14) Is the tap water drinkable?

- No. If you won’t risk an infection with streptococcus or similar bacteria, you should avoid tap water. Bottled water is available everywhere for as little as 3k – 5k IDR / liter.

15) How much does food cost in Bali?

- Eat Indo, pay Indo. Eat western, pay western. If you eat at local warungs, you need 1 - 3 $ per meal. If you order a pizza or burger meal at a typical beach restaurant you have to reckon with 6 – 15 $. Beware! Tax and service fees are not included on the menu and can double up your bill.

16) Can I rent a scooter in Bali and what does it cost?

- Scooters in Bali are the most used transport vehicles and widely used by tourists as same as locals. The rates differ from 2 $/day to 6 $/day depending on the season and the term of lease. Fuel, or “Bensin” can be bought in “Absolute Wodka” bottles at many little shops besides the road for 0,6 – 0,8 $/liter.

17) Can I walk barefoot in Bali?

- In Canggu you can, but not in Kuta. The Balinese usually do not drop many bottles, so there is not as much glass on the ground as on French parking lots or in Orange County. But in the more populated areas, there is a lot of litter beneath the road and we would not recommend walking barefoot there. In addition, the streets get insanely hot during midday and a pair of flip-flops is available for less than 1 $.

18) Can I pay with my local currency in Bali?

- The local currency is IDR (Indonesian Rupies). US Dollars are widely accepted, as long as the notes are in a very good condition. Some places accept Euros, for example at the airport, but better go for dollars or even better, just get some local currency from an ATM with your credit card.

 

Bali daytrip to Uluwatu

Instead of a lazy weekend, most of our guests at the surf camp choose the option to go on a daytrip on sunday. We usually don’t offer surf lessons during the weekend. The surf spots in Bali are mostly too crowded then and our surf guides need a day off from time to time, too :) This time, it was decided to go on a tour to Uluwatu, which is one of our favourite destinations, besides Ubud, the Kings Graves, the monkey forest and the temple of Tanah Lot. On the way to Uluwatu we usually stop by at another famous surf spot of Bali, that goes by the name of Padang Padang. Afterwards we often join the traditional firedance ceremony at Uluwatu.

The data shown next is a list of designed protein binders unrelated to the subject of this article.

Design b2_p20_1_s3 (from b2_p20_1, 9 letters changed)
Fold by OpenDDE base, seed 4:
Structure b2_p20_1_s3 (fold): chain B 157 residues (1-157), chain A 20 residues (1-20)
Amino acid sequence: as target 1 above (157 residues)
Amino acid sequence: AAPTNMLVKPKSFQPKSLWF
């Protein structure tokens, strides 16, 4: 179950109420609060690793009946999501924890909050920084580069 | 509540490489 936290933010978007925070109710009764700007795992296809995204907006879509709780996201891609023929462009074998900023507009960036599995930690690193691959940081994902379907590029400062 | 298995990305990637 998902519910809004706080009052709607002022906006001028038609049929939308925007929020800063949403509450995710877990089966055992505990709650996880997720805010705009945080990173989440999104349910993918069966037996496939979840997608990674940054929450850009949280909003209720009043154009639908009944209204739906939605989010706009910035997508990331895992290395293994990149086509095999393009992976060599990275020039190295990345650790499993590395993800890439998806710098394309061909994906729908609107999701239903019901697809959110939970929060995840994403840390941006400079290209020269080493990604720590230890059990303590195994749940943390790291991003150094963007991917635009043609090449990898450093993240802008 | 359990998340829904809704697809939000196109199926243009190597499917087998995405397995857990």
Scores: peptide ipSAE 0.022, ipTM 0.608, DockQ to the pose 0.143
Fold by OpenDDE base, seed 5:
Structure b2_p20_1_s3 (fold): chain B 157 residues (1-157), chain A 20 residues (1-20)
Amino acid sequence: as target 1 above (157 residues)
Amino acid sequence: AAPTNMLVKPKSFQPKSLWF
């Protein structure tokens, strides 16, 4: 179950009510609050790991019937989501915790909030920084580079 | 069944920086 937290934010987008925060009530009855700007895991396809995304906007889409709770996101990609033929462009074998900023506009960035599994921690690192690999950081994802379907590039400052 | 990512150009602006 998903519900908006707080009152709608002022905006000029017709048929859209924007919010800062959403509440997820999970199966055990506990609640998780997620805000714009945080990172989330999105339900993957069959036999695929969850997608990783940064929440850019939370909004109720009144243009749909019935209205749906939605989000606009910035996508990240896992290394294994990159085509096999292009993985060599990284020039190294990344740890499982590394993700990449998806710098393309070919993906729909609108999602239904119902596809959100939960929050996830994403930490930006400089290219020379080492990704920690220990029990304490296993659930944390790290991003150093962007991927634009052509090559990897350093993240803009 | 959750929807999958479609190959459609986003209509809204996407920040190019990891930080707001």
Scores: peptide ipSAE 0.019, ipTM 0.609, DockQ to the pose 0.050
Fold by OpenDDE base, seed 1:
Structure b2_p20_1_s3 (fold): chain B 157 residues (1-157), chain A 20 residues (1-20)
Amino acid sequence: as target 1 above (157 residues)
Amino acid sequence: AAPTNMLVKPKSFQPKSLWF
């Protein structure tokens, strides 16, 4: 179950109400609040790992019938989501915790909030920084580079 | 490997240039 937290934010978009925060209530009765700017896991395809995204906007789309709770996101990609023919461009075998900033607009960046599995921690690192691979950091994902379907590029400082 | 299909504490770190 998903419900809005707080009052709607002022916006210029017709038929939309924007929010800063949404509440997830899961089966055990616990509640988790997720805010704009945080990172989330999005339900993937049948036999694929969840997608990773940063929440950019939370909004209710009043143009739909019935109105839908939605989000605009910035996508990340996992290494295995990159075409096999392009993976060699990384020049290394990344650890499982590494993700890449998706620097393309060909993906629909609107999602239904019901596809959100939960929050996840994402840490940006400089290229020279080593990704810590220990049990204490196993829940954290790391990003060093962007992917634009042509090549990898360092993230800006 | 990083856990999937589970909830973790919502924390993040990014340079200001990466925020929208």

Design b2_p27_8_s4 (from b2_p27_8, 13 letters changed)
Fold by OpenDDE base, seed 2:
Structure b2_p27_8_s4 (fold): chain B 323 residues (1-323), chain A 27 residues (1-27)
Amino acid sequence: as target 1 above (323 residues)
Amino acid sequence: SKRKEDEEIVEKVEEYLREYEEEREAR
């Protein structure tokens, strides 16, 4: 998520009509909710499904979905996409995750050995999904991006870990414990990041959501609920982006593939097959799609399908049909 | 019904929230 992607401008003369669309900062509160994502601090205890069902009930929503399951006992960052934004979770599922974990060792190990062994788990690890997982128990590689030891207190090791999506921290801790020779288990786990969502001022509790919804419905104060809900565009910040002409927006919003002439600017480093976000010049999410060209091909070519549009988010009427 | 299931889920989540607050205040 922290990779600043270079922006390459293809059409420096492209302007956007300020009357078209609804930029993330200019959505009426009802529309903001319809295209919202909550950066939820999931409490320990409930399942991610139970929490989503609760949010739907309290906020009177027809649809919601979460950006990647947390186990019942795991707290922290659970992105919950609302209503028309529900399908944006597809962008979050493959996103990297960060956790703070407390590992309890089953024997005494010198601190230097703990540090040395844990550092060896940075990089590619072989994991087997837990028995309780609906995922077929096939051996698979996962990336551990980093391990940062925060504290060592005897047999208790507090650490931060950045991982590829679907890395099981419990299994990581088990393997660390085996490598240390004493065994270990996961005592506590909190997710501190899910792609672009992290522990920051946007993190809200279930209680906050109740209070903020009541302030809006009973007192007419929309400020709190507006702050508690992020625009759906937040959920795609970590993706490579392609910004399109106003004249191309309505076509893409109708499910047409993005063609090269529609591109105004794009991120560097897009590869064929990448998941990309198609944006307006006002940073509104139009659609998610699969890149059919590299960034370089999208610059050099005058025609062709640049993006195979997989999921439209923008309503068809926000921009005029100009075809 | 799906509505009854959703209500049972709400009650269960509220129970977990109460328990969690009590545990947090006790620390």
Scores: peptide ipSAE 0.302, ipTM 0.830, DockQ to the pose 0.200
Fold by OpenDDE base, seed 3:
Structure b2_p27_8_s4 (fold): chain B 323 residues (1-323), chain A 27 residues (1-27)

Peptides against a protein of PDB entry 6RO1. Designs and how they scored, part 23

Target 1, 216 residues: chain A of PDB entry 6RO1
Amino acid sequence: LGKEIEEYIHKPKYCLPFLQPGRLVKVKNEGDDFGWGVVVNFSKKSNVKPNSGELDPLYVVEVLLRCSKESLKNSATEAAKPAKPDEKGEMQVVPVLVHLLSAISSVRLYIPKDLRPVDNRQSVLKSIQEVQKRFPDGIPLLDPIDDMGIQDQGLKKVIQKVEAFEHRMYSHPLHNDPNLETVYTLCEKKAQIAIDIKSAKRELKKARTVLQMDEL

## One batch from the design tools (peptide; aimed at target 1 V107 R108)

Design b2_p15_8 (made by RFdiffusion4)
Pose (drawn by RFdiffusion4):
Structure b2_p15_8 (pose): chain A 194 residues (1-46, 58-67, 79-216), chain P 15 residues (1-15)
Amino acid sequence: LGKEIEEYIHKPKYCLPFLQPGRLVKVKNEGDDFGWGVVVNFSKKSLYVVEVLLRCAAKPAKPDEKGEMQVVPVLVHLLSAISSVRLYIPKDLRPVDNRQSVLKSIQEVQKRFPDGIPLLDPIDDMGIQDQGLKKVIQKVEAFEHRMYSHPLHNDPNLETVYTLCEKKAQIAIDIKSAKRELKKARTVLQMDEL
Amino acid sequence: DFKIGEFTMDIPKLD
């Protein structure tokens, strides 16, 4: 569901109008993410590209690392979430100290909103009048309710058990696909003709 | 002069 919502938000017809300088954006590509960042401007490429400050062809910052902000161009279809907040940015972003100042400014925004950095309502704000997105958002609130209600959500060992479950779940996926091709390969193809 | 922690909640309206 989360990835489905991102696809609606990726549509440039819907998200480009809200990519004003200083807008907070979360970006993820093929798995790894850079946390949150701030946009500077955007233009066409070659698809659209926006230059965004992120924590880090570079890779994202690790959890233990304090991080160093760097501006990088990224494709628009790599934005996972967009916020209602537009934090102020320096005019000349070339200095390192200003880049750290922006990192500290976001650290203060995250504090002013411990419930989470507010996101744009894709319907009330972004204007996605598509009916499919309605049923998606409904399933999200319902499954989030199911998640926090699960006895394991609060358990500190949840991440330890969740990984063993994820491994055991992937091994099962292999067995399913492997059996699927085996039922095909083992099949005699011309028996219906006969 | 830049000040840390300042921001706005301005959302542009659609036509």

Kuta Traffic Jam

The streets of Kuta are a little less crowded during the weekend, but still busy, compared to the roads in Europe or anywhere else in the western world.

Padang Padang – one of the best surf spots in the world

Padang Padang is not only a lovely beach, it is also one of the most famous surf spots in the world, that offers perfect conditions nearly all year long. Just 30 meters away from the parking lot,the beach of Padang Padang is entered through a steep stairset, cutting through between the cliffs. The beach itself is just a short stretch of 200 meters, next to a high cliff on the left and sharp rocks to the right. The waves break over a shallow reef 70 meters away from the beach and even if you don’t surf you will be well entertained by those who do. The real Padang Padang, a shallow, barreling lefthander, which is not visible from the beach cause it is hidden behind the cliff, usually hosts a bunch of real good surfers on the. Beginners and intermediates are well served on the smaller break, right in front of the beach, that goes by the name of “Baby Padang”. Like usual, the beach is pretty busy with vendors of all kinds of souvenirs, surfboard rentals and little warungs. Since the beach is not that extended, it gets crowded early and runs out of shady places pretty fast, but if you stay longer you can rent an umbrella to stay cool.

Padang Padang Beach

Overview from the above the beach at Padang Padang

The famous Uluwatu cliffs and reefbreaks

After Padang Padang, it’s not that far until you arrive at Uluwatu, which is another well known surf spot in Bali, famous for its long and hollow tube rides in front of a stunning view from the cliff. Both spots are considered to be “pro spots” and only well trained surfers should go out there, especially at a swell size which brings the spots to life, somewhere above the 6ft. mark.

Uluwatu Channel

The Channel, your way into the break at Uluwatu

Aussie Surfer at Uluwatu

Big spray and cutback at Uluwatu

Watch the surf and relax

All the way down the cliffs at Uluwatu, many small shops, cafés and restaurants are built into the cliff walls, which offer everything to satisfy the needs of the visitors. On a good day, you can spend hours and hours, just catching affordable food from the restaurants, have a few cold beverages and watch the incredible surf. If you surf there yourself, every single wave will be caught by professional photographers on the cliff and you can buy your shots later in one of the booths, that are specialized in that business. A common price for your shots is about 150.000 IDR.

Uluwatu Restaurant

Campers hanging out at one of the restaurants on the cliff.

Traditional Balienese firedance

If you are not too tired after your Uluwatu experience, our drivers take you to the temple where you can enjoy the traditional firedance ceremony at Uluwatu, before everybody gets transferred back to the Stormrider Surf Camp.